My plan was to give it to her after some really good behavior based on the fact that she was so upset after the dog ate her last one. That unfortunately was not in the cards as my wife, upon asking to see it, immediately gave it to her. Nothing like not getting any support for well laid plans to have a behaving daughter for a few days teaching patience at the same time…. I walked away without saying anything as my daughter ran upstairs to her bedroom to start another iPhone induced coma under her covers. Just shook my head not getting it why my brand of discipline seems to always be at odds with my wife’s brand. Yes, she’s at home with her all day while I’m at work, however she is going to be 10 soon and honestly, if she doesn’t get what she wants, can handle it regardless of the scene she displays. When I was a kid and acted like she does, I got a smack and was sent to my non-electronic laden room. She on the other hand, gets a stern voice and ends up storming to her electronic heaven of a room, which is probably what she ultimately wanted anyway. Nothing like getting your way without having to ask for it.
The concern I have for the current generation is starting to hit frightening levels. Everywhere I can see younger and younger kids on devices they should never be exposed to at such an early age. I truly believe that the occurrence of ADHD and other disorders, especially in their numbers, is the cause of instant gratification always on electronics, applications, and television shows that wire their brains all whacked. Watch a cartoon with even mild action, and count how many times in 30 minutes the screen shifts to another view or flashes. If you’re less than 100 I’d be surprised or say you counted incorrectly. The last show I watched, some Jap-anime show, flashed or switched 314 times in just 22 minutes (watched on Hulu) or once every 4.2 seconds. Essentially it was visual queues paired with mind-numbing content that kept the developing brain amped for 22 minutes with bursts of stimulus every 4 seconds. I had trouble keeping up with the show honestly.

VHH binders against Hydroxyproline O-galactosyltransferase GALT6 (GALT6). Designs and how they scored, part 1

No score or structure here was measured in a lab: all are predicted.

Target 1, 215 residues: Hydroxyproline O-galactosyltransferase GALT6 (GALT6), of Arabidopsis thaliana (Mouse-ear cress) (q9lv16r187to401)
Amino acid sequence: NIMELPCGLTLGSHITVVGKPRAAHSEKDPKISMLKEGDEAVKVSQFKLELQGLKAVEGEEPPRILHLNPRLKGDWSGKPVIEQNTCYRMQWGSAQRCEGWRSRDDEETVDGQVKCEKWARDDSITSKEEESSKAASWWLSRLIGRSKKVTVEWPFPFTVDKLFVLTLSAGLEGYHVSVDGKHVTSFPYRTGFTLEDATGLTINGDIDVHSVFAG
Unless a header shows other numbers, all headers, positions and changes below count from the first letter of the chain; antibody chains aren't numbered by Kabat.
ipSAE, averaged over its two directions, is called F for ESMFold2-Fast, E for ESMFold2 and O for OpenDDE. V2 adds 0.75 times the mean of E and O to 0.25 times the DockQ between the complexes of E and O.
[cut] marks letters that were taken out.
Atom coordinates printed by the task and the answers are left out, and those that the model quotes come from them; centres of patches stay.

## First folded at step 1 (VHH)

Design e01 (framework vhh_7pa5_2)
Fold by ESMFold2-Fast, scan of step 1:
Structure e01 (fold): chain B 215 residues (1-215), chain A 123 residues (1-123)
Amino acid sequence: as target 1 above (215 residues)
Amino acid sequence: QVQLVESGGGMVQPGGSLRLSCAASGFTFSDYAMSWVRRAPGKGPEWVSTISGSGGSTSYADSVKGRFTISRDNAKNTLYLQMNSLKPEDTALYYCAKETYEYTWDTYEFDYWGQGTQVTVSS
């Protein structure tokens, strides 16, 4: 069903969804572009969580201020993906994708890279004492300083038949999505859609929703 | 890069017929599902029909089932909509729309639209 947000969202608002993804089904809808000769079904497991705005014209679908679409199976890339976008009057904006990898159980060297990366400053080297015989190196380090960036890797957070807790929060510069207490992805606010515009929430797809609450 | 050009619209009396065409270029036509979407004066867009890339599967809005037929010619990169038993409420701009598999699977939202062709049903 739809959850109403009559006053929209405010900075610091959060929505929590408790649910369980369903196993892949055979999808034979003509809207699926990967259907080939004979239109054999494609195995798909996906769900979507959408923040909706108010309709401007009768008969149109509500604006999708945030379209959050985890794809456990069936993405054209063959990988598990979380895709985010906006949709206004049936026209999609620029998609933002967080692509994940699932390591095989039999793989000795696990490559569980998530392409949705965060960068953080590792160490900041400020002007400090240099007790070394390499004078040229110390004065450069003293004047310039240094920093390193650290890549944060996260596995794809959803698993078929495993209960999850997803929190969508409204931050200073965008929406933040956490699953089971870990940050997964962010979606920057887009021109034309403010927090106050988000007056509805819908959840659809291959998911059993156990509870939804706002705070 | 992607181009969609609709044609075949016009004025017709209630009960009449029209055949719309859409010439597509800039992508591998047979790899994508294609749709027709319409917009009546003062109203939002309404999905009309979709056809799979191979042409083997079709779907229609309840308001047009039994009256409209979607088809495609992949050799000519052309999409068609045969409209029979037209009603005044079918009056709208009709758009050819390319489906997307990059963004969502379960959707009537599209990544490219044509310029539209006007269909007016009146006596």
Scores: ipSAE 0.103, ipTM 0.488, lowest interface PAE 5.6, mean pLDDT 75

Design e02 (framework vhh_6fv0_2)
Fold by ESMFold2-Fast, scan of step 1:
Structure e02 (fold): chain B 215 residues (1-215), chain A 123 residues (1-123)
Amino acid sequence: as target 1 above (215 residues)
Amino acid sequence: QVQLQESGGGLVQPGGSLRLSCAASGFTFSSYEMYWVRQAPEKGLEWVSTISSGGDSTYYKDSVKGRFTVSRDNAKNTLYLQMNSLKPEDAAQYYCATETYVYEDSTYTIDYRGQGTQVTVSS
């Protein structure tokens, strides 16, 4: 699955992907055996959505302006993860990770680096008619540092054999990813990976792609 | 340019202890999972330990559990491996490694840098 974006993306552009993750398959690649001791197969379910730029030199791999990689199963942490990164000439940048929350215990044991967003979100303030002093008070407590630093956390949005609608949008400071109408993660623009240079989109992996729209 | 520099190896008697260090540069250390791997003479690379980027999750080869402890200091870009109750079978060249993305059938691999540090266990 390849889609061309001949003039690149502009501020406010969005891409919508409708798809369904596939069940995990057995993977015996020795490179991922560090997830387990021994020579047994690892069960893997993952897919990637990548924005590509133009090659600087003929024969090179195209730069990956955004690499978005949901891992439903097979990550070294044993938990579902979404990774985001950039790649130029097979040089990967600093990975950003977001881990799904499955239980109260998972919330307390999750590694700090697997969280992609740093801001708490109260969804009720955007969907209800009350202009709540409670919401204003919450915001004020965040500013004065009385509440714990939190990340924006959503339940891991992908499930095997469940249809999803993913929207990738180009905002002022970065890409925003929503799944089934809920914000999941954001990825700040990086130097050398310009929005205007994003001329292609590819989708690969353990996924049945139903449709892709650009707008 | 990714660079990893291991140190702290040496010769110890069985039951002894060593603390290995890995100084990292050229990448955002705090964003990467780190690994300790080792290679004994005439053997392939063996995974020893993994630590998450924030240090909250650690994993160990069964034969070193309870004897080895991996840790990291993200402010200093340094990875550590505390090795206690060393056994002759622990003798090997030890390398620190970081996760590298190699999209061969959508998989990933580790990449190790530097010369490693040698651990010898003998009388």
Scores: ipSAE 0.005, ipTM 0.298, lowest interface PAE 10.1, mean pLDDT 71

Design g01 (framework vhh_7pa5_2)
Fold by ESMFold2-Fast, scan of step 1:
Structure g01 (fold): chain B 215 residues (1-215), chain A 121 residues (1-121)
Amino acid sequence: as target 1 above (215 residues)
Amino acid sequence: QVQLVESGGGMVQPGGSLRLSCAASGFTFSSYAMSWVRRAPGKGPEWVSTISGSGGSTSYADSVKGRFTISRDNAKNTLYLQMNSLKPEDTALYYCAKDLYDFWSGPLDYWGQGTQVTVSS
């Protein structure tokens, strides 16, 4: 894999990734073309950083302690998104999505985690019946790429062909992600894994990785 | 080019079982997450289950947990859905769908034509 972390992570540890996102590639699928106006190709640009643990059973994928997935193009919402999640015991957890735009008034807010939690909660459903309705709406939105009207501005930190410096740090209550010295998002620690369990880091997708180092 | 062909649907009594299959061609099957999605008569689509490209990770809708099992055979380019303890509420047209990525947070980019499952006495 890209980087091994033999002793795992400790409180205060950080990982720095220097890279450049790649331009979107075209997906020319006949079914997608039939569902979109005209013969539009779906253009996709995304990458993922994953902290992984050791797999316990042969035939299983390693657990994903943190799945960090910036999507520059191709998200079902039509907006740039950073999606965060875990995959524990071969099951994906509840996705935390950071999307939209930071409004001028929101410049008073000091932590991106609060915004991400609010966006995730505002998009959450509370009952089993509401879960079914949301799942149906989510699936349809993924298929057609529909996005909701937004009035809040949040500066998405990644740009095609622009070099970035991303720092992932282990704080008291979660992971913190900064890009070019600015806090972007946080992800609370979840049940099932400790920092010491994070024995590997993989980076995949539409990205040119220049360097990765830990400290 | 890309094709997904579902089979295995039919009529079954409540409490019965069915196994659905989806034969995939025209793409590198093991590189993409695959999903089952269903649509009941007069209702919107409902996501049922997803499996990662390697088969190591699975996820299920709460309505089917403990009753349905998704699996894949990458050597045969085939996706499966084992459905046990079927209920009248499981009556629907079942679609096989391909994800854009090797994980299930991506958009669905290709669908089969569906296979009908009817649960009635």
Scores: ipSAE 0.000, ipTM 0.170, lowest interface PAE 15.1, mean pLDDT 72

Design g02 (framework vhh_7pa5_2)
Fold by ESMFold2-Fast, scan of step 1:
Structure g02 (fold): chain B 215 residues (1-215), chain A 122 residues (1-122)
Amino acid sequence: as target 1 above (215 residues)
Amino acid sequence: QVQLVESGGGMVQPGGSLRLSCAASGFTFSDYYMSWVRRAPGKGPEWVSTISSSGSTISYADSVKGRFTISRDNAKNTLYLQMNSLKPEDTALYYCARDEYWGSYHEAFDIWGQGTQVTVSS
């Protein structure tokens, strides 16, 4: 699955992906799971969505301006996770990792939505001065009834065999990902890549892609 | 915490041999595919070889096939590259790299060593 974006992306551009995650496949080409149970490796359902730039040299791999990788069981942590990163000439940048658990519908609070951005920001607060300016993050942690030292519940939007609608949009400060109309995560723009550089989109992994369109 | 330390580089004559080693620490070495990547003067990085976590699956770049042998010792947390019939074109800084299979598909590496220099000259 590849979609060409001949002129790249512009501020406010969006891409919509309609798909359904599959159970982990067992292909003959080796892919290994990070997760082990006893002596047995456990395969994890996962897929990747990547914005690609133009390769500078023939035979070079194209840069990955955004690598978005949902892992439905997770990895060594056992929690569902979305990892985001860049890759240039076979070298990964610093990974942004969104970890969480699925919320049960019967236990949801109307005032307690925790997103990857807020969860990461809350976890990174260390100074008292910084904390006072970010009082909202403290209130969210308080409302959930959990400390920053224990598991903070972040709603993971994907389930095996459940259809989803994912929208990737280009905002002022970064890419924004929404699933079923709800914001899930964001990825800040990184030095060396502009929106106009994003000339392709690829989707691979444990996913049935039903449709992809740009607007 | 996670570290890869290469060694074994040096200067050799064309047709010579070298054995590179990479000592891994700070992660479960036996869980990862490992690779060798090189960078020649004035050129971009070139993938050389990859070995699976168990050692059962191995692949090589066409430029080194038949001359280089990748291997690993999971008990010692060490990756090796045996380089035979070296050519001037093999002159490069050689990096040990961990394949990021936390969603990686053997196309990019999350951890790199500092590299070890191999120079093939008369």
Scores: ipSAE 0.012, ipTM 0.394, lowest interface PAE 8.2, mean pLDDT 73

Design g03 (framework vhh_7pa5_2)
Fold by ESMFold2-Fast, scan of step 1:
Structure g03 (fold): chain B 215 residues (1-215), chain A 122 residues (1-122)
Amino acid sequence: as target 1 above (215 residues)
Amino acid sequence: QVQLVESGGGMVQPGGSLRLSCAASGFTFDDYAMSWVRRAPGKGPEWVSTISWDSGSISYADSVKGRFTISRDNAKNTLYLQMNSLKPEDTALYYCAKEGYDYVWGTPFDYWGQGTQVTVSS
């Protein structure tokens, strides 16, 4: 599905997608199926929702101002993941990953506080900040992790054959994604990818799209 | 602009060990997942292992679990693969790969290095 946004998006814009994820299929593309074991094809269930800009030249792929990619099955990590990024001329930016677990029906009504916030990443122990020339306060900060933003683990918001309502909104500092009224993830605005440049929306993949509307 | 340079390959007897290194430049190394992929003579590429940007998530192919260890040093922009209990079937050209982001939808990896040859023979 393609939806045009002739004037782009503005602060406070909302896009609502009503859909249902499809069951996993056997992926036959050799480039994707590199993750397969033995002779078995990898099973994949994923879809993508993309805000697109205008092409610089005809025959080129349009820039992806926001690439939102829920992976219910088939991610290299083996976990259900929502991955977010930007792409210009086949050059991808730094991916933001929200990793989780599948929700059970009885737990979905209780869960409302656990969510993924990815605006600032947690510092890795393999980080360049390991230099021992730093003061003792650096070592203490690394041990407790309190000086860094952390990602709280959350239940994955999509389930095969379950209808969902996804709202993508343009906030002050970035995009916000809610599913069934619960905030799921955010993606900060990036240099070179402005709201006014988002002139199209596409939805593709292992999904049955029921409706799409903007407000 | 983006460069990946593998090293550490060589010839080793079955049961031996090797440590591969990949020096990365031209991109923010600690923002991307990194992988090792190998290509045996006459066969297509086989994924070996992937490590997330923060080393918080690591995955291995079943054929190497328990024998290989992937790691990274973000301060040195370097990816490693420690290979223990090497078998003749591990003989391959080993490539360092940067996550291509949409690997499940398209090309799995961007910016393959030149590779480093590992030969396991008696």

While I attempt to do my best with limiting electronic devices, the battle is futile the older she gets as her need to be independent grows. Now that its the summer and no school, she’s home all day with the temptation to stay in bed watching an iPhone without the ability to not give into it. Even as friends come over, her impulse is to watch Hulu or play on the iPhone and drag her friends along with her. Over the weekend I turned off the router (remotely) to force her to get outside and spend time in the land of the living. She protested at first, but I forced the issue saying that it would be boring to stay in the house as the router would NOT get turned back on until after dinner and it was dark. I’m working on a chore/rule list that will need to be followed daily if she is to get the WiFi password that I’m going to change daily each morning as part of my routine. It may seem extreme, but its for her own good that she won’t understand until she’s an adult and has kids of her own. I didn’t get it until I had kids and actually apologized to my Dad for the years of hell I put him through. That’s another subject for later.
Electronics are rotting our brains, its up to the parents that remember what it’s like to not have them to step up and do what is right. Limit the screen time.